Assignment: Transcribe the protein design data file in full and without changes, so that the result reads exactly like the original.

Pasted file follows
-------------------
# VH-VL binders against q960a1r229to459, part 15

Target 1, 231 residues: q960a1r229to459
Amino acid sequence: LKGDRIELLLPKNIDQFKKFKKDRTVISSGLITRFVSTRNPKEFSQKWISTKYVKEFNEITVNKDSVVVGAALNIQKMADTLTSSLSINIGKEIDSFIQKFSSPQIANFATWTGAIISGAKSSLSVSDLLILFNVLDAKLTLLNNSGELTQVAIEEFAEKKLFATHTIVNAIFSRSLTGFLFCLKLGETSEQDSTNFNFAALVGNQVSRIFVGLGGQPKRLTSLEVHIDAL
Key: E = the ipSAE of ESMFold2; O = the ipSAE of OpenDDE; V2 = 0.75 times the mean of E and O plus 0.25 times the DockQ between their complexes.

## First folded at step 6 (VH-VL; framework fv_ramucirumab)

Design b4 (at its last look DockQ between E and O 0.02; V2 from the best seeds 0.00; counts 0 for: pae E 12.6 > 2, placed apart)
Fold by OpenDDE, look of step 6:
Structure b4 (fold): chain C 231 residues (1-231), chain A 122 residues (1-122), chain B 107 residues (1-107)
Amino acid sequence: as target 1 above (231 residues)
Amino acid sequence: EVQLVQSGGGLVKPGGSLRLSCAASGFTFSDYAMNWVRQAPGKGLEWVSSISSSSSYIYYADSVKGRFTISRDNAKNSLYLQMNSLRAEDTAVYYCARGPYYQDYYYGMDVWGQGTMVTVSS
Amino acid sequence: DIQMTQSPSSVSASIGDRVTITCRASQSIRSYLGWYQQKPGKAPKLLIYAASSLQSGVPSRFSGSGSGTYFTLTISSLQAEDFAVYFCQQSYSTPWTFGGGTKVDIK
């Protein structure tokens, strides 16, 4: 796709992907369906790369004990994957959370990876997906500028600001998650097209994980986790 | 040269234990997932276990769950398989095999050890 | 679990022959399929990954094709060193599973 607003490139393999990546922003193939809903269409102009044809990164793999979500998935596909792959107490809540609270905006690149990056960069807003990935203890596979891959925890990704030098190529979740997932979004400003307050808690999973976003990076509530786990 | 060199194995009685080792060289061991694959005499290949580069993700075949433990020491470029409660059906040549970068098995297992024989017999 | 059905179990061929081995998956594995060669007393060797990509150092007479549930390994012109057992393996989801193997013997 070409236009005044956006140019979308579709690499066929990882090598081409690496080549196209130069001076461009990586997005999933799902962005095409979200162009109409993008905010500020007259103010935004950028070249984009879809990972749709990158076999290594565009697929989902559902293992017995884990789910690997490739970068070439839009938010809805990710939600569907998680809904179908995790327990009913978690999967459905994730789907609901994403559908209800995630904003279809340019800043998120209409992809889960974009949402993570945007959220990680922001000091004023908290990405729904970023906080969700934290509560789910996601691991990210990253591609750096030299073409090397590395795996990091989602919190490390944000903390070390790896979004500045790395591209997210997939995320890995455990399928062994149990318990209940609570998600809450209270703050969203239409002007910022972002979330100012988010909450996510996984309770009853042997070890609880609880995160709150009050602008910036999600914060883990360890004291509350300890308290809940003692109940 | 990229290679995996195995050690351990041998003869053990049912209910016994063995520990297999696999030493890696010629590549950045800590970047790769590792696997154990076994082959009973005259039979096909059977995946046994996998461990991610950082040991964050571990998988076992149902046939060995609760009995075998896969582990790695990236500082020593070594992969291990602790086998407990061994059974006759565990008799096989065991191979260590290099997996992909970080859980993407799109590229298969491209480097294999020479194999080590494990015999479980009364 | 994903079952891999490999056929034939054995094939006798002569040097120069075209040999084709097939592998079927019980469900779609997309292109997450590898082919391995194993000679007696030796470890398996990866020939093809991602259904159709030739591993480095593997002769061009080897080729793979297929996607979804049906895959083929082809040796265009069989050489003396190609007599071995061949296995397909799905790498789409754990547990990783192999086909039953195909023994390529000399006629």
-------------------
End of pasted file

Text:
# VH-VL binders against q960a1r229to459, part 15

Target 1, 231 residues: q960a1r229to459
Amino acid sequence: LKGDRIELLLPKNIDQFKKFKKDRTVISSGLITRFVSTRNPKEFSQKWISTKYVKEFNEITVNKDSVVVGAALNIQKMADTLTSSLSINIGKEIDSFIQKFSSPQIANFATWTGAIISGAKSSLSVSDLLILFNVLDAKLTLLNNSGELTQVAIEEFAEKKLFATHTIVNAIFSRSLTGFLFCLKLGETSEQDSTNFNFAALVGNQVSRIFVGLGGQPKRLTSLEVHIDAL
Key: E = the ipSAE of ESMFold2; O = the ipSAE of OpenDDE; V2 = 0.75 times the mean of E and O plus 0.25 times the DockQ between their complexes.

## First folded at step 6 (VH-VL; framework fv_ramucirumab)

Design b4 (at its last look DockQ between E and O 0.02; V2 from the best seeds 0.00; counts 0 for: pae E 12.6 > 2, placed apart)
Fold by OpenDDE, look of step 6:
Structure b4 (fold): chain C 231 residues (1-231), chain A 122 residues (1-122), chain B 107 residues (1-107)
Amino acid sequence: as target 1 above (231 residues)
Amino acid sequence: EVQLVQSGGGLVKPGGSLRLSCAASGFTFSDYAMNWVRQAPGKGLEWVSSISSSSSYIYYADSVKGRFTISRDNAKNSLYLQMNSLRAEDTAVYYCARGPYYQDYYYGMDVWGQGTMVTVSS
Amino acid sequence: DIQMTQSPSSVSASIGDRVTITCRASQSIRSYLGWYQQKPGKAPKLLIYAASSLQSGVPSRFSGSGSGTYFTLTISSLQAEDFAVYFCQQSYSTPWTFGGGTKVDIK
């Protein structure tokens, strides 16, 4: 796709992907369906790369004990994957959370990876997906500028600001998650097209994980986790 | 040269234990997932276990769950398989095999050890 | 679990022959399929990954094709060193599973 607003490139393999990546922003193939809903269409102009044809990164793999979500998935596909792959107490809540609270905006690149990056960069807003990935203890596979891959925890990704030098190529979740997932979004400003307050808690999973976003990076509530786990 | 060199194995009685080792060289061991694959005499290949580069993700075949433990020491470029409660059906040549970068098995297992024989017999 | 059905179990061929081995998956594995060669007393060797990509150092007479549930390994012109057992393996989801193997013997 070409236009005044956006140019979308579709690499066929990882090598081409690496080549196209130069001076461009990586997005999933799902962005095409979200162009109409993008905010500020007259103010935004950028070249984009879809990972749709990158076999290594565009697929989902559902293992017995884990789910690997490739970068070439839009938010809805990710939600569907998680809904179908995790327990009913978690999967459905994730789907609901994403559908209800995630904003279809340019800043998120209409992809889960974009949402993570945007959220990680922001000091004023908290990405729904970023906080969700934290509560789910996601691991990210990253591609750096030299073409090397590395795996990091989602919190490390944000903390070390790896979004500045790395591209997210997939995320890995455990399928062994149990318990209940609570998600809450209270703050969203239409002007910022972002979330100012988010909450996510996984309770009853042997070890609880609880995160709150009050602008910036999600914060883990360890004291509350300890308290809940003692109940 | 990229290679995996195995050690351990041998003869053990049912209910016994063995520990297999696999030493890696010629590549950045800590970047790769590792696997154990076994082959009973005259039979096909059977995946046994996998461990991610950082040991964050571990998988076992149902046939060995609760009995075998896969582990790695990236500082020593070594992969291990602790086998407990061994059974006759565990008799096989065991191979260590290099997996992909970080859980993407799109590229298969491209480097294999020479194999080590494990015999479980009364 | 994903079952891999490999056929034939054995094939006798002569040097120069075209040999084709097939592998079927019980469900779609997309292109997450590898082919391995194993000679007696030796470890398996990866020939093809991602259904159709030739591993480095593997002769061009080897080729793979297929996607979804049906895959083929082809040796265009069989050489003396190609007599071995061949296995397909799905790498789409754990547990990783192999086909039953195909023994390529000399006629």